A day after the jeweler announced it was suing the luxury conglomerate for breaching the merger contract by failing to take the steps necessary to complete the acquisition, LVMH announced it was countersuing, charging Tiffany mismanaged its business during the COVID-19 pandemic.
A crumbling marriage
The acrimony between the two sides is escalating. Tiffany accused LVMH of dragging its feet by not seeking out antitrust approvals in certain markets where they would be needed to complete the deal, while LVMH is accusing Tiffany of "dishonesty" and alleges it damaged its business by paying dividends during the crisis even though it was losing money.
The merger was announced last November for a price of $135 per share, or $16.2 billion. The coronavirus outbreak, however, threw the deal into turmoil. Now, the Nov. 24 merger deadline is fast approaching, but LVMH claims the French government has requested the company delay the deal until January over concerns about potential U.S. tariffs on French goods. LVMH said it would comply with the request, but wouldn't extend the deadline, effectively killing the deal; Tiffany is suing to force LVMH to finish what it started.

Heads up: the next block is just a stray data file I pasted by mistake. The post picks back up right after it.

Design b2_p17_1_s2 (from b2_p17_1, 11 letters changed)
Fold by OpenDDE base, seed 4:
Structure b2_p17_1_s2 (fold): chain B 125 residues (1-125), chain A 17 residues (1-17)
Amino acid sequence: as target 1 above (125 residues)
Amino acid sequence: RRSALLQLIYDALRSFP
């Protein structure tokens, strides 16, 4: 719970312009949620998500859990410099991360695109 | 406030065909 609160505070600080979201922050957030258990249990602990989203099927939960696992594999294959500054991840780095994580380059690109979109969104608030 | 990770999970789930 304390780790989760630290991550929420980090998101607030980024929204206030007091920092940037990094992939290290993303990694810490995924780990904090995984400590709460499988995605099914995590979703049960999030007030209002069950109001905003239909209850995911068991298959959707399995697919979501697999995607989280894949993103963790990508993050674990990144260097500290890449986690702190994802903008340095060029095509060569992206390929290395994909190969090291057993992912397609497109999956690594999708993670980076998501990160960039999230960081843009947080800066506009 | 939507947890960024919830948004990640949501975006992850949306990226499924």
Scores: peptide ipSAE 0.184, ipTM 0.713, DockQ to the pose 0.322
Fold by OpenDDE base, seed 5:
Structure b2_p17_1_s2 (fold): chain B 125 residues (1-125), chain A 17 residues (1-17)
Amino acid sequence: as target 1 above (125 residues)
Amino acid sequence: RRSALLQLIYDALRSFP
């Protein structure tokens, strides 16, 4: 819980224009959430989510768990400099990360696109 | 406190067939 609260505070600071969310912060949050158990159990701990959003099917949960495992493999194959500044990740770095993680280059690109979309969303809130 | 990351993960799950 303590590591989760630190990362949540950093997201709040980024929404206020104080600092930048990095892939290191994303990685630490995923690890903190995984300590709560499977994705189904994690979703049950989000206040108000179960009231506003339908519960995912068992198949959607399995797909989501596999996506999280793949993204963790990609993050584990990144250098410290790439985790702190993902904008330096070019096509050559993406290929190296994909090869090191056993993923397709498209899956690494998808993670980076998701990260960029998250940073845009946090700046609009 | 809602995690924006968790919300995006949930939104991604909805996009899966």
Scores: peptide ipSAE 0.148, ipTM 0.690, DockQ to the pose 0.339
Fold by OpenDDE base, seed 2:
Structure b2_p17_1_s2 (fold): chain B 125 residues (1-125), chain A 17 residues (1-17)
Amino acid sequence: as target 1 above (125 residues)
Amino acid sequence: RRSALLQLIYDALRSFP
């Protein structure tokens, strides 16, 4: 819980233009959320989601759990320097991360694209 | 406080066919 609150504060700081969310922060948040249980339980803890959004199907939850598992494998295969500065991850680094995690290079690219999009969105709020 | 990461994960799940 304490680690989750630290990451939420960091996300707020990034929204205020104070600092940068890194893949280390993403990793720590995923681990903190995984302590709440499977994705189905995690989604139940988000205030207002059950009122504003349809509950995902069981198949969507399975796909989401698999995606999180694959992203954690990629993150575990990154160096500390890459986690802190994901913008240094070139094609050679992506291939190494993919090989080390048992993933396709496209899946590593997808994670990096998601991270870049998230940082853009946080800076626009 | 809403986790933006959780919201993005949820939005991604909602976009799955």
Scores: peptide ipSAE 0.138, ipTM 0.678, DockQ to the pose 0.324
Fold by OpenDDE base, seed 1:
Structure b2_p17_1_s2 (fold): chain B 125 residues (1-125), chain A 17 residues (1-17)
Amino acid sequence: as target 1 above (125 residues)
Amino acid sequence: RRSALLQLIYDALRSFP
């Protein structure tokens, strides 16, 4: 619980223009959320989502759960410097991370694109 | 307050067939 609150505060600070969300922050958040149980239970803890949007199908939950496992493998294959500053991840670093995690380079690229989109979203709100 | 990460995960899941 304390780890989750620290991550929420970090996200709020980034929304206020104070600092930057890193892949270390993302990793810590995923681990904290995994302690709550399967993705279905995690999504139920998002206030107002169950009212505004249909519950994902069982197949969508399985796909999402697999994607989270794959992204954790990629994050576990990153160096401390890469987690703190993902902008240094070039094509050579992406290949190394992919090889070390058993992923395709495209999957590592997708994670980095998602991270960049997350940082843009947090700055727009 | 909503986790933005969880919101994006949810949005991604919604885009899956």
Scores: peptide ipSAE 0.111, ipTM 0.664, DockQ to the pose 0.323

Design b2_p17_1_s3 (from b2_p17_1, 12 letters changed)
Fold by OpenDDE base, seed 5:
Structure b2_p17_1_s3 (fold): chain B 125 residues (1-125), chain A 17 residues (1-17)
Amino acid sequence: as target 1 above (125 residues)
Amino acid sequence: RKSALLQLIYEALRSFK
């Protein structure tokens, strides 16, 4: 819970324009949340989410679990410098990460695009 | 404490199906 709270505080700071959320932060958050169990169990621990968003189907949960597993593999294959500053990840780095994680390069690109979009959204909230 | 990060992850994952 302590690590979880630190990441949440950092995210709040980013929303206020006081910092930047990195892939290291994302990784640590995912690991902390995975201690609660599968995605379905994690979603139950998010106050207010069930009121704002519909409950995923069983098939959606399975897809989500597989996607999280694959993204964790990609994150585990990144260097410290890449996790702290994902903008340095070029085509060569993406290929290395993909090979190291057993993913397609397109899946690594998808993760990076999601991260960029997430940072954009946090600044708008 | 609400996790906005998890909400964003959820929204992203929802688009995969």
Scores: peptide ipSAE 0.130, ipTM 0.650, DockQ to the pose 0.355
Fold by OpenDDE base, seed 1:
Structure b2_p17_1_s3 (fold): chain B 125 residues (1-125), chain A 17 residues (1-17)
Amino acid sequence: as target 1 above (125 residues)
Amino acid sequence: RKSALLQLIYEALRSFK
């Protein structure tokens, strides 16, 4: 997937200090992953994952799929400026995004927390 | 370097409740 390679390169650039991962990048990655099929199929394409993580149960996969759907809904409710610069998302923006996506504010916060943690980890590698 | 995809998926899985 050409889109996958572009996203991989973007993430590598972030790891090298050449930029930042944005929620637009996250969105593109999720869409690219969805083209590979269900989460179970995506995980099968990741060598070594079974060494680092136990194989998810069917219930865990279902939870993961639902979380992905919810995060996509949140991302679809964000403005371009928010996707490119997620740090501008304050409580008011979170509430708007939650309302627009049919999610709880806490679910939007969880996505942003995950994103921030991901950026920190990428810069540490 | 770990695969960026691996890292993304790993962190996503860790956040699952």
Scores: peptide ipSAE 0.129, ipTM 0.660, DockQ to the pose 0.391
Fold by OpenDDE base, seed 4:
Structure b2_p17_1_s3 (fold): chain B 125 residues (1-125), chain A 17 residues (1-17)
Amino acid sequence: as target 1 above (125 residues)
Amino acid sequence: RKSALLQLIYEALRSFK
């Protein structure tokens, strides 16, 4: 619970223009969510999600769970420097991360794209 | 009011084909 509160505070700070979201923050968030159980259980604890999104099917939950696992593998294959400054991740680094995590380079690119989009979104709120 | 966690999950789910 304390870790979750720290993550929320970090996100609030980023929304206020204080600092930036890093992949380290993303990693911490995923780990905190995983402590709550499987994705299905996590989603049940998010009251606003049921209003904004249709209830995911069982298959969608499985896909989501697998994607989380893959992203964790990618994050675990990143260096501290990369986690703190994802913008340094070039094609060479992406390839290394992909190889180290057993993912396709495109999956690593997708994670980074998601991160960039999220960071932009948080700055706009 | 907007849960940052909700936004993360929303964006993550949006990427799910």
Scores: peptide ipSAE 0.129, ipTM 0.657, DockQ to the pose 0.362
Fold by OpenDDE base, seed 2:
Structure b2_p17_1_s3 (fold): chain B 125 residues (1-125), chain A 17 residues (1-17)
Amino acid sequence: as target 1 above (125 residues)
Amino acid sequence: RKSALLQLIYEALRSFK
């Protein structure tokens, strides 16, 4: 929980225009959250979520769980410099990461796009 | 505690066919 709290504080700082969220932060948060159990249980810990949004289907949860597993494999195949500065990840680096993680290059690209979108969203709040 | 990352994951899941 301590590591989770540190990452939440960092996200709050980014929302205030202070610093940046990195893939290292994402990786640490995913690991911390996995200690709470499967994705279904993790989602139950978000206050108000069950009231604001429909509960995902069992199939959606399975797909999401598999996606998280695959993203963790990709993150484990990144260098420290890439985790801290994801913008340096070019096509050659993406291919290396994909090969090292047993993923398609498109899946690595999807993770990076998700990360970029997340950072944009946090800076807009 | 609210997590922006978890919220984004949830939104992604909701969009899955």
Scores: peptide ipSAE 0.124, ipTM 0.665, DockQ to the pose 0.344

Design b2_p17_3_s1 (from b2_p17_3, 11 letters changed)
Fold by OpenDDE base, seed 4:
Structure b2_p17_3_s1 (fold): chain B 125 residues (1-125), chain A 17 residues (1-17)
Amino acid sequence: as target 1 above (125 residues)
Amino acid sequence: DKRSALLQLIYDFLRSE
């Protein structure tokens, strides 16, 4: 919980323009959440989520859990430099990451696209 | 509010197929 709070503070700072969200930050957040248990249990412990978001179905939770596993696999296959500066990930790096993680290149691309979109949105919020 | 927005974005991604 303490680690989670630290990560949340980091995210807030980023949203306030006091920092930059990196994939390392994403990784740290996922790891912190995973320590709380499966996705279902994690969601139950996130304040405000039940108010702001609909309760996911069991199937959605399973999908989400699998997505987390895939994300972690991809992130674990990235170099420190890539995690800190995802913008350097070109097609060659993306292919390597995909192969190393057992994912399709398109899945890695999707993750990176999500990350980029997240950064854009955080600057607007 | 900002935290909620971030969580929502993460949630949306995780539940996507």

LVMH counters it can't, and CNBC quotes LVMH as saying the jeweler's quarterly results and full-year guidance were disappointing "and significantly inferior to those of comparable brands of the LVMH Group."
It's possible this is a negotiating tactic to get Tiffany to agree to a lower purchase price. It's also possible another suitor might step forward to make an offer.